back to basics: ultra run­ning isol­a­tion tips

Writ­ten By Sam Heward

Sam is one of the Ultra X Co-Founders. If he’s not actu­ally out run­ning, chances are he’s busy writ­ing about it (or plot­ting Ultra X strategy, that is…)

Per­form­ance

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23rd April 2020

The COVID-19 pan­dem­ic has meant we are all hav­ing to make massive adjust­ments to our day to day. The extent of gov­ern­ment lock­downs, lay­offs, fur­loughs, work­ing from home man­dates, school clos­ures, and sports facil­ity shut­downs has changed a lot about the way we live our lives.

If you are a run­ner, you can count your­self lucky. Yes, we may have had our races can­celled, but think of the gym mon­keys, the team sports girls and guys, and the swim­mers, for whom train­ing now means bench press­ing their sofa or mim­ick­ing move­ments with giant elast­ic bands. In many ways run­ning for enjoy­ment has nev­er been so enjoy­able. You prob­ably have more time on your hands, the roads are empty and it’s get­ting sun­ni­er and warm­er (even where I am isol­at­ing up in Edin­burgh!)

Of course, these aren’t the greatest of times. But we’ve got two options; dwell on the situ­ation, or take a pos­it­ive approach on it and see the oppor­tun­ity for growth.

For those of you who con­sider your­self run­ners, without the usu­al tar­gets it can be dif­fi­cult to find the motiv­a­tion to keep train­ing, but that doesn’t mean going into hiberna­tion. There are still loads of ways to ensure that you make the most of this.

For those of you who have recently star­ted (and judging by the daily noti­fic­a­tions I now receive on Strava there are a lot) it’s import­ant to not get car­ried away with your new­found speed so this piece is just as rel­ev­ant for you.

Wheth­er vet­er­an or novice, now is a time to get back to the basics, build that base and remem­ber why you star­ted run­ning in the first place. Here’s a few ideas to keep it fresh and ensure when this is all over you can come out the oth­er side fit­ter and more race ready than ever.

Get that s + c going

Every run­ner is guilty of avoid­ing it, but, yes, you are sup­posed to do some­thing oth­er than run. With the extra time on your hands you now have no excuses. Plus, with the amount of physio’s and gyms that have now gone vir­tu­al you can find almost hourly HIIT or Strength and Con­di­tion­ing classes for free via Ins­tagram live. It’s time well spent.

Think about form

Run­ning is easy — just lace up your shoes and start mov­ing at a faster pace than a walk. Sure.

Get­ting quick­er is easy — just run more. Sure.

What about effi­ciency? Hmm.

The bet­ter your form, the easi­er run­ning is, simply because you are more effi­cient. It’s easy to go out every­day and nev­er think about this. If you are train­ing harder the chances are you are get­ting faster so why both­er? What if you are miss­ing a trick?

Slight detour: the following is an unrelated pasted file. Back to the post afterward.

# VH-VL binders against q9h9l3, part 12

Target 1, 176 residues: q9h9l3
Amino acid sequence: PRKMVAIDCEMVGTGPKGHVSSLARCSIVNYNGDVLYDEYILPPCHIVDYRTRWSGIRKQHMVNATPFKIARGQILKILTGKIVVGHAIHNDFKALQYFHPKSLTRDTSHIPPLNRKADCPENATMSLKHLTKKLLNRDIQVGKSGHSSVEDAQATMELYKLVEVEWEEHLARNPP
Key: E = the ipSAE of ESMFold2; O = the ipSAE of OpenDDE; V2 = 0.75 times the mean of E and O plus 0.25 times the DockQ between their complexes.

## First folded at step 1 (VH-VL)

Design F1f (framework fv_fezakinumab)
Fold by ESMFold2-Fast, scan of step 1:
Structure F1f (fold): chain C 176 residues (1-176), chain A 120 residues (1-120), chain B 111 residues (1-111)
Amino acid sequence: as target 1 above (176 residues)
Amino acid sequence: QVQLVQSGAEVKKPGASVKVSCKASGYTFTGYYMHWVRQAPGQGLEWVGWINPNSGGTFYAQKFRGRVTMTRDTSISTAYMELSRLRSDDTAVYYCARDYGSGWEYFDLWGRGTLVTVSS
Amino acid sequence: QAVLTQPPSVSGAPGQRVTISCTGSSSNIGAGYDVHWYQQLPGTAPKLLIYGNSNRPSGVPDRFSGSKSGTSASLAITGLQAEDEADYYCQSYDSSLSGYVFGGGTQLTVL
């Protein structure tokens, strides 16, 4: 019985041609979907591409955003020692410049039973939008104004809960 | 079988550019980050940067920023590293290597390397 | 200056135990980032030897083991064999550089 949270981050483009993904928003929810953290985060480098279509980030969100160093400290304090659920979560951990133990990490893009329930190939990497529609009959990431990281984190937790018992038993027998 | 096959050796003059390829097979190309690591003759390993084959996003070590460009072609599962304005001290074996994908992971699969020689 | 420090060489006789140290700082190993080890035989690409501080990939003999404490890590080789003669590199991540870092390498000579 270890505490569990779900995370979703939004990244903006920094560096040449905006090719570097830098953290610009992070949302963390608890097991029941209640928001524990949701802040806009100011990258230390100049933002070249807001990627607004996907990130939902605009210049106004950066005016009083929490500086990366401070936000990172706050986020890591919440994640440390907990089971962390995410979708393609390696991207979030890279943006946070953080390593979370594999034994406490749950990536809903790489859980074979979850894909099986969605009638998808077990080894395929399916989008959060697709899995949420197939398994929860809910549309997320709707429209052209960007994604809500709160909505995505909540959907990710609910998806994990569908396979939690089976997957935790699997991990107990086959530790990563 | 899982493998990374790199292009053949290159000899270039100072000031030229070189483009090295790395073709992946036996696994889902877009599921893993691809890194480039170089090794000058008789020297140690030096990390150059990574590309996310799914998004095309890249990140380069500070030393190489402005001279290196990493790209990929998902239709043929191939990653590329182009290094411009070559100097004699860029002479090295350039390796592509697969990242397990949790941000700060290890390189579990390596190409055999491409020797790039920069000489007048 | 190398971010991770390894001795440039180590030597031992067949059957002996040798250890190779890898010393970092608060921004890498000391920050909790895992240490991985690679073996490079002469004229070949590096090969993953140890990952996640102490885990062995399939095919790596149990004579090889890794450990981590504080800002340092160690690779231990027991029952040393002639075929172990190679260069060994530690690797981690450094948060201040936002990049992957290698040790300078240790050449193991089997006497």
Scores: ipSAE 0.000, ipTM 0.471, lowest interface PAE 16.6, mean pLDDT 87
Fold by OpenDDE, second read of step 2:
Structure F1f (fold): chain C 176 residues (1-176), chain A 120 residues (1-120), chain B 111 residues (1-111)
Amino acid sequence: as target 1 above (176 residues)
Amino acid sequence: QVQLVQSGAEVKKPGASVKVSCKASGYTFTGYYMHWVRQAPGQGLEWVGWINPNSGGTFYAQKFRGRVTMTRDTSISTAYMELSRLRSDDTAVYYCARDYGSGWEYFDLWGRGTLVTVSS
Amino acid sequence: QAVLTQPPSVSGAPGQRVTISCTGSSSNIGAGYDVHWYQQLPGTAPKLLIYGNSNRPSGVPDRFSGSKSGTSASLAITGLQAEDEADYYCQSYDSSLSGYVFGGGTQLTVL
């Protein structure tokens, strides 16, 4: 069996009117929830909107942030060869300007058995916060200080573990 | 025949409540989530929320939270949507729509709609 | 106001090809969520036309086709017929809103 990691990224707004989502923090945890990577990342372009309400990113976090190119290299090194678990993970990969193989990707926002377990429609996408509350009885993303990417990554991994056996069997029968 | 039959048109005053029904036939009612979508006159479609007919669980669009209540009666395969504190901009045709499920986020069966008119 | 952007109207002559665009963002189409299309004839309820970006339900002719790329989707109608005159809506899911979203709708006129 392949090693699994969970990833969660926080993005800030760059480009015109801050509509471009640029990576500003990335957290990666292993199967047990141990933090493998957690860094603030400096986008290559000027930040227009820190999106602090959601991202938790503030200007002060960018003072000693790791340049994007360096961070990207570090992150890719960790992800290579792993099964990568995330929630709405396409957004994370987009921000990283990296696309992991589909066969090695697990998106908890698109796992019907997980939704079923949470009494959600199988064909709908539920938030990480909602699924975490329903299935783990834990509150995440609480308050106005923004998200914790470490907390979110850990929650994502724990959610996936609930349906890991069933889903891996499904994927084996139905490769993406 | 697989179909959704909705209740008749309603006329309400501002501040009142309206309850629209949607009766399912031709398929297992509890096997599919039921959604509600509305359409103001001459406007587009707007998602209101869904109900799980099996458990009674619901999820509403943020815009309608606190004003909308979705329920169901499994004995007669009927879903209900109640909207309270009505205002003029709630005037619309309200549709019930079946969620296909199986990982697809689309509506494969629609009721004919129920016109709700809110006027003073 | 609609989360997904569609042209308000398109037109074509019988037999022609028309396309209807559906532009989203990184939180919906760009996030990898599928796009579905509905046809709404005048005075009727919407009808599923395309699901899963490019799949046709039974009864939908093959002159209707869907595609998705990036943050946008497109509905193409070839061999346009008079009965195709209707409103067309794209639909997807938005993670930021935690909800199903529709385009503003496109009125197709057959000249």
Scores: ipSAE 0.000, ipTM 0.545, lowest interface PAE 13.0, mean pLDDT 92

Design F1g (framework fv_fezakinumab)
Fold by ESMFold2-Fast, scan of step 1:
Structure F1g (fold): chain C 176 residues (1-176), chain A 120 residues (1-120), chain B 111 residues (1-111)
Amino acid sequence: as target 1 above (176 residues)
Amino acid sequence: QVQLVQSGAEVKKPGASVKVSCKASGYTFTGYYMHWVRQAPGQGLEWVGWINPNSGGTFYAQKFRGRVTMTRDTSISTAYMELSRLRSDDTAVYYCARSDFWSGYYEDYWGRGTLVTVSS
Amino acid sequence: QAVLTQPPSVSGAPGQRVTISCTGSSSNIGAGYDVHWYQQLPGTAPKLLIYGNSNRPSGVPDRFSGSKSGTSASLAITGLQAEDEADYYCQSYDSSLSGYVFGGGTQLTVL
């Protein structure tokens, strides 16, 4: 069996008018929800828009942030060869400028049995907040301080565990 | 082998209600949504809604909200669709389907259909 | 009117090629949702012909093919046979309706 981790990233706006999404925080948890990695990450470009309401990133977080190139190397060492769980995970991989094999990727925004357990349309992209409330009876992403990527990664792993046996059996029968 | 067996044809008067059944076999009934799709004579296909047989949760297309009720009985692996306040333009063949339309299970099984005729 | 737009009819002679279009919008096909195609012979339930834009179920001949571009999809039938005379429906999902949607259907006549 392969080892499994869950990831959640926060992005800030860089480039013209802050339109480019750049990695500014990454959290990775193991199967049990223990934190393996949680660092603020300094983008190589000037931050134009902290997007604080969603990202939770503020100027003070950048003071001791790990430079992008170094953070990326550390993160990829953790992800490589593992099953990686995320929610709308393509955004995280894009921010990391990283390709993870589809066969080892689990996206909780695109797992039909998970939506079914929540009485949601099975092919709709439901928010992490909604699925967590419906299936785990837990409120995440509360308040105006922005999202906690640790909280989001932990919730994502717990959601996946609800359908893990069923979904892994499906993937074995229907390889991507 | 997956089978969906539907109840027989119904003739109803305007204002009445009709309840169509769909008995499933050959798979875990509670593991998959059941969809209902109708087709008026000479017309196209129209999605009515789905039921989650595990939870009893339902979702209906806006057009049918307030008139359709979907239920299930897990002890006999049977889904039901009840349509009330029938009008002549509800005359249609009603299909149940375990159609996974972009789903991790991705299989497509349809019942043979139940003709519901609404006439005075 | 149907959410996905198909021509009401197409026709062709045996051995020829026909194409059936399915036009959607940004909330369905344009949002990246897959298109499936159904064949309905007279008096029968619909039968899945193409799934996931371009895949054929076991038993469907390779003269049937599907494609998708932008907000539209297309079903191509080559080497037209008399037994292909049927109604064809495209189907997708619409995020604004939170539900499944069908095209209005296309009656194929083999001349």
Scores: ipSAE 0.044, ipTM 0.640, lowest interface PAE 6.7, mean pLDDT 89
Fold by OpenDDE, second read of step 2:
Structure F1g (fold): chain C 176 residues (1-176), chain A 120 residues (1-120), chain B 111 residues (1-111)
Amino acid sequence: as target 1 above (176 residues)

Why not use this time to have think about what hap­pens with your head, shoulders and hips when you go for a run. You may find a little tweak can make a big dif­fer­ence and if not, hey ho, no races com­ing up, noth­ing to lose…

Cre­ate a habit

No com­mute, no travel, the pub is now at home. If you can’t cre­ate a routine now, you nev­er will!

The lock­down is an awe­some oppor­tun­ity to build a win­ning routine. Wheth­er it’s get­ting that morn­ing med­it­a­tion in before open­ing the emails, fit­ting in 10 pages before turn­ing off the lights or actu­ally stretch­ing that tight ham­string after your workout. The beauty of a habit is that once done for a while the activ­ity, well, becomes a habit. This is the time to get those things ingrained. Let’s make it hap­pen.

Remem­ber why you star­ted

With races can­celled the stakes have also nev­er been lower! You’re free from the shackles of a train­ing plan, so why not take risks and try new things… maybe even leave the watch at home (😱).

No races doesn’t mean no goals

Lon­don Mara­thon may now be too far away to think about so why not set your­self some goals to aim for from isol­a­tion. There are loads of tar­gets you can set your­self which you don’t need a start­ing cor­ral or a bib num­ber for, and even bet­ter, most of them are free. How about going for a 5km PB, try­ing to steal that Strava crown on a home seg­ment, invest­ig­at­ing loc­al FKTs (with­in run­ning dis­tance from your front door obvi­ously), or check­ing out a vir­tu­al race 😉

Recov­er

Many people have less recov­ery time avail­able to them giv­en the cur­rent situ­ation. How­ever, if you are now not com­mut­ing and have more recov­ery time avail­able to you, use it. Focus on sleep, routine and eat­ing as well as pos­sible. The energy and motiv­a­tion you build up now, you will be able will take into your life and run­ning when things start free­ing up again.

After­thought:

As ultra run­ners, one thing we know for sure is that through tough times, we endure and return stronger. It sucks hav­ing stuff can­celled. We’ve had to post­pone three events after months and months of plan­ning at Ultra X, and I’ve had a couple of buck­et list chal­lenges pushed back. How­ever, I’m per­son­ally excited about get­ting out of the oth­er end fit­ter, more appre­ci­at­ive of the world I live in, and ready for the next chapter.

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